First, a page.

Taiwan Foreign Minister Joseph Wu unveils the new passport design in Taipei, Taiwan. File/Reuters
Taiwan’s foreign minister voiced confidence on Saturday that the incoming government of US President-elect Joe Biden would support a long sought-after bilateral trade agreement, following high level economic talks with the outgoing administration.
Last month, Frank Jannuzi, a key Biden aide when the president-elect was in Congress, wrote that Washington should prioritise free trade negotiations with Taiwan to encourage others, including Britain, the European Union and Japan, to follow suit.
In August, Taiwan eased restrictions on imports of US pork and beef, which had been a stumbling block to free trade talks.
Speaking in Taipei after Taiwan-US economic talks, Foreign Minister Joseph Wu noted the cross-aisle support for Taiwan’s meat decision, as well as October’s call by 50 US senators from both parties for President Donald Trump’s administration to begin negotiating a trade deal with the island.
“I think bipartisan support on Capitol Hill is still very strong, and I think that kind of support for a Taiwan-US BTA will continue into the new administration,” Wu said.
Friday’s talks, under the auspices of a new Economic Prosperity Partnership Dialogue, were not related to a possible trade deal, instead focusing on areas including science and technology, supply chain restructuring and 5G networks.
In a nod to tech-heavyweight Taiwan’s importance as a global chip maker for the likes of Apple Inc, Taiwan’s government said both sides “confirmed that strategic cooperation on the semiconductor industry is a mutual priority.”
The world’s biggest contract chipmaker, Taiwan Semiconductor Manufacturing Co, announced plans this year for a $12 billion semiconductor factory in Arizona, a move US Secretary of State Mike Pompeo said would increase US economic independence from China.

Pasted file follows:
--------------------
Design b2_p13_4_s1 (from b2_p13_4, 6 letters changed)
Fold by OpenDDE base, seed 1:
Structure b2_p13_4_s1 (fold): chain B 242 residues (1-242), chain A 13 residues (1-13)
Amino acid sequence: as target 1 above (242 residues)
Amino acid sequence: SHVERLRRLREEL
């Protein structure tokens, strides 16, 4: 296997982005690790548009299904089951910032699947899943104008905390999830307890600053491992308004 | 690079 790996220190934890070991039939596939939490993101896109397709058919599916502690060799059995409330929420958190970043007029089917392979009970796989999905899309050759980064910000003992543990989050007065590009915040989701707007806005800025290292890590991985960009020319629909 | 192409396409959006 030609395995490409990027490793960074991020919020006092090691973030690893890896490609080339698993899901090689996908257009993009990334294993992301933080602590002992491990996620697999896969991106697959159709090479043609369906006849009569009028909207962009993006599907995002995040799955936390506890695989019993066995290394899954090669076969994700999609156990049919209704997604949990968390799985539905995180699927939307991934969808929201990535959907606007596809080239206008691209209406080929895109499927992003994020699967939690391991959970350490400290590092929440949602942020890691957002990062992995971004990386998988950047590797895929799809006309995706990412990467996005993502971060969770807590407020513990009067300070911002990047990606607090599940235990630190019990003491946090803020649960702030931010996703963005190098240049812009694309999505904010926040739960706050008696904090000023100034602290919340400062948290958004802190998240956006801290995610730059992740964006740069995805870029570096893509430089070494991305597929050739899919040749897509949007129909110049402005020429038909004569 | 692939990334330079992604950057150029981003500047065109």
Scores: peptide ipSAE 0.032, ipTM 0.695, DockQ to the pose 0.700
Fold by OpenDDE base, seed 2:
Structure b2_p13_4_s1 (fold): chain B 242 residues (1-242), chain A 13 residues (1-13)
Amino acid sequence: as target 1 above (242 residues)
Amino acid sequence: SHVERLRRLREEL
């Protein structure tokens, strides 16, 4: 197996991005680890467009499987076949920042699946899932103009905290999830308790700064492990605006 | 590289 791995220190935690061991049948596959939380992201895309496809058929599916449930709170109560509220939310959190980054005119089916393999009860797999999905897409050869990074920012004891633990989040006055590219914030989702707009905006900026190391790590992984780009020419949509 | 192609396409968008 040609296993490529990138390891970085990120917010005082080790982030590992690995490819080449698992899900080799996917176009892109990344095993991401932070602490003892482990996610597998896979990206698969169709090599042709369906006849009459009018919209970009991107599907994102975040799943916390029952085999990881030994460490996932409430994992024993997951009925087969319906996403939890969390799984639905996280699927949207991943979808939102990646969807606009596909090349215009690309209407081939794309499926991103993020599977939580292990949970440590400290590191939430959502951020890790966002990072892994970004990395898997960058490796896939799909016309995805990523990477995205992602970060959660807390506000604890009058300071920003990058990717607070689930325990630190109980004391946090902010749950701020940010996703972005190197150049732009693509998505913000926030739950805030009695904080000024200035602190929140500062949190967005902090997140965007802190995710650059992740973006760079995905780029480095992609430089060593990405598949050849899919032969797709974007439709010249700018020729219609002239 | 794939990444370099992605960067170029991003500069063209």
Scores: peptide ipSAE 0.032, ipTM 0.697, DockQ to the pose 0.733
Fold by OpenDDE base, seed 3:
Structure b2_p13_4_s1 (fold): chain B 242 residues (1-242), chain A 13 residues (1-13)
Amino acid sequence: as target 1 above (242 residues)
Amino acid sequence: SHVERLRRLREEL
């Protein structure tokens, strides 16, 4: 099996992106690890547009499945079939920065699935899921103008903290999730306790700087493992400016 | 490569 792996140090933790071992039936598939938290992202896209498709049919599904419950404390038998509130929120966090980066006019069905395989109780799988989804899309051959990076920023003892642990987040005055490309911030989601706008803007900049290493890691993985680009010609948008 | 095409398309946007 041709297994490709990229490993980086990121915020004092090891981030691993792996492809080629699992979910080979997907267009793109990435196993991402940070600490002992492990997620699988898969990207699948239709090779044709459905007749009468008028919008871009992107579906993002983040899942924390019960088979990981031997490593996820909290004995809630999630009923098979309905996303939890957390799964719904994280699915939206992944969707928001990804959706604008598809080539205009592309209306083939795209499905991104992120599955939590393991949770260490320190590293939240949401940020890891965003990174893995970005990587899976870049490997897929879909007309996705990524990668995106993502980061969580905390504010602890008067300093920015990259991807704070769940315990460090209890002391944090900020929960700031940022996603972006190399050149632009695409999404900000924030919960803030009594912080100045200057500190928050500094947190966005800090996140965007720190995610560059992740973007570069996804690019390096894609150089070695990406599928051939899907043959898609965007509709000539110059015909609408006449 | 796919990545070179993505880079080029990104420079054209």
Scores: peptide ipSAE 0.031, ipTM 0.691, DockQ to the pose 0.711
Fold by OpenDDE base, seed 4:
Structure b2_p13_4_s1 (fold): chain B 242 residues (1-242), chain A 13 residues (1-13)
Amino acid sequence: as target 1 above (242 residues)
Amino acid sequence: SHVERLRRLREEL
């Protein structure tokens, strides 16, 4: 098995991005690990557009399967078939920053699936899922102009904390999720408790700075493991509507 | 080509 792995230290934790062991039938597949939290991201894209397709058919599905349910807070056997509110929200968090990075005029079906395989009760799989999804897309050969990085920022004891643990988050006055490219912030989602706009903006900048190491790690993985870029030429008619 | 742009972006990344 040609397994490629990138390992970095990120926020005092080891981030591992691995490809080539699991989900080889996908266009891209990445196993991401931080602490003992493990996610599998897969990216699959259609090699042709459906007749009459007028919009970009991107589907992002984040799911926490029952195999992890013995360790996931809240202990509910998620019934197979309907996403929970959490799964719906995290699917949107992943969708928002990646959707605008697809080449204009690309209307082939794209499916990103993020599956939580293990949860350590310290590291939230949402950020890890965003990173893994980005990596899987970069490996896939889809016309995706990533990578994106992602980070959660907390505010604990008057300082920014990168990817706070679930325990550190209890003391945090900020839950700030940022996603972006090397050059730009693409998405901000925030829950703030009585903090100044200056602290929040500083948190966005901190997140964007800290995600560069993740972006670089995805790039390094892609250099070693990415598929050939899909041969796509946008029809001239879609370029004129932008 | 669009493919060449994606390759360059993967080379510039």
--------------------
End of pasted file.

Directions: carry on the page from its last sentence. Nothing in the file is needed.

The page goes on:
The US State Department said in a statement on the talks that the two agreed to negotiate a science and technology agreement, and that future talks would help strengthen their economic relationship and “our shared commitment to free markets, entrepreneurship, and freedom.”
The dialogue, held virtually and in person in Washington, is part of increased US engagement with Taipei by the Trump administration which has angered Beijing. China claims the democratic island as its sovereign territory.
Police in New York had to break up fights between supporters and opponents of Taiwan’s President Tsai Ing-wen on Thursday during a visit to the United States which will likely infuriate Beijing.
The US military said it sent two Navy warships through the Taiwan Strait on Sunday as the Pentagon increases the frequency of movement through the strategic waterway despite opposition from China.
President Donald Trump on Thursday for the first time linked a dispute over telecom giant Huawei, which he views as a threat to American security, with a deal to resolve the US-China trade war.
A former friend of Ivanka’s anonymously told Vanity Fair that she would face being shunned by Manhattan’s social elite if she tried to return to the city.
“Prosecution decisions must be fair and impartial, and the rights and freedoms of people in Hong Kong must be upheld,” said Britain's foreign minister Dominic Raab.
A territorial row over the islands, which the Soviets seized at the end of World War Two, has prevented the two countries from signing a formal peace treaty. Japan calls the islands the Northern Territories and Russia calls them the Kurils.